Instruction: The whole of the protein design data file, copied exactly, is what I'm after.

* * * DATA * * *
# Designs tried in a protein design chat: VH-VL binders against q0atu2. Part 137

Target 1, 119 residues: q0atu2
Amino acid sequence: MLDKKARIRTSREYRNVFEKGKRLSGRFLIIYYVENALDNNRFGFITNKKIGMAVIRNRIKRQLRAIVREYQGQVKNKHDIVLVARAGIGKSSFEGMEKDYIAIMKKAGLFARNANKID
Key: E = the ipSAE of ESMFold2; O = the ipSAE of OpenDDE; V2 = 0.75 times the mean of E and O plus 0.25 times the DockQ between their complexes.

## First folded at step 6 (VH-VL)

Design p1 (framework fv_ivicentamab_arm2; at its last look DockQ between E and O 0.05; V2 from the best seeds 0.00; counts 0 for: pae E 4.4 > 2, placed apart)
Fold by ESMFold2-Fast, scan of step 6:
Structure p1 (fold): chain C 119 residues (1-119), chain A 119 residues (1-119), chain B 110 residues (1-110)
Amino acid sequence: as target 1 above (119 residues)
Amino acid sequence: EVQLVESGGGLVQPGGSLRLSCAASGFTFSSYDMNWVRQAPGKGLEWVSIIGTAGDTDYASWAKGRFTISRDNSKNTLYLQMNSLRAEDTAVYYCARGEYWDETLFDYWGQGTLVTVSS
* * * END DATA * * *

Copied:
# Designs tried in a protein design chat: VH-VL binders against q0atu2. Part 137

Target 1, 119 residues: q0atu2
Amino acid sequence: MLDKKARIRTSREYRNVFEKGKRLSGRFLIIYYVENALDNNRFGFITNKKIGMAVIRNRIKRQLRAIVREYQGQVKNKHDIVLVARAGIGKSSFEGMEKDYIAIMKKAGLFARNANKID
Key: E = the ipSAE of ESMFold2; O = the ipSAE of OpenDDE; V2 = 0.75 times the mean of E and O plus 0.25 times the DockQ between their complexes.

## First folded at step 6 (VH-VL)

Design p1 (framework fv_ivicentamab_arm2; at its last look DockQ between E and O 0.05; V2 from the best seeds 0.00; counts 0 for: pae E 4.4 > 2, placed apart)
Fold by ESMFold2-Fast, scan of step 6:
Structure p1 (fold): chain C 119 residues (1-119), chain A 119 residues (1-119), chain B 110 residues (1-110)
Amino acid sequence: as target 1 above (119 residues)
Amino acid sequence: EVQLVESGGGLVQPGGSLRLSCAASGFTFSSYDMNWVRQAPGKGLEWVSIIGTAGDTDYASWAKGRFTISRDNSKNTLYLQMNSLRAEDTAVYYCARGEYWDETLFDYWGQGTLVTVSS